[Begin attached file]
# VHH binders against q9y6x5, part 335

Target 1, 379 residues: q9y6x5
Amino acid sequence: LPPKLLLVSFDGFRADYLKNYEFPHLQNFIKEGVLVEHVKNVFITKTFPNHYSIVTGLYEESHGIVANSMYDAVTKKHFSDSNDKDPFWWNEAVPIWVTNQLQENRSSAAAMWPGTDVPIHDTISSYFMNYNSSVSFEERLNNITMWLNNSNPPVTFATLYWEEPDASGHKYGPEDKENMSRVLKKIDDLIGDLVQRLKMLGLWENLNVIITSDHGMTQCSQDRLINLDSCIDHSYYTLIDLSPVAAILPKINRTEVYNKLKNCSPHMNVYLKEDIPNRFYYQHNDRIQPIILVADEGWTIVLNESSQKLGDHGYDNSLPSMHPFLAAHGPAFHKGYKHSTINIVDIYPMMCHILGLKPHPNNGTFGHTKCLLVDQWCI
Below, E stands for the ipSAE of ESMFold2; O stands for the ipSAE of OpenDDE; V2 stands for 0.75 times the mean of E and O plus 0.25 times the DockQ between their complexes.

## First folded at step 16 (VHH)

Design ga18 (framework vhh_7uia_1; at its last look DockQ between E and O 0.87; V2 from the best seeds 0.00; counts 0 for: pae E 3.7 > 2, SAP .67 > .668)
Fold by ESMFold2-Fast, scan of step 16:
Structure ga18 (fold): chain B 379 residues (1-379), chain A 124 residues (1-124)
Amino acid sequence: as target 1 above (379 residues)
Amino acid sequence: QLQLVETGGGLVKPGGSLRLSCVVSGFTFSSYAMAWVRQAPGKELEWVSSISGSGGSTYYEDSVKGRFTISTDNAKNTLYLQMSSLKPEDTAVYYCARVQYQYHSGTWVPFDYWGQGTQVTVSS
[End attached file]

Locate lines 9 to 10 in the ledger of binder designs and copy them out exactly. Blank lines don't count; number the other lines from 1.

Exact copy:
Amino acid sequence: as target 1 above (379 residues)
Amino acid sequence: QLQLVETGGGLVKPGGSLRLSCVVSGFTFSSYAMAWVRQAPGKELEWVSSISGSGGSTYYEDSVKGRFTISTDNAKNTLYLQMSSLKPEDTAVYYCARVQYQYHSGTWVPFDYWGQGTQVTVSS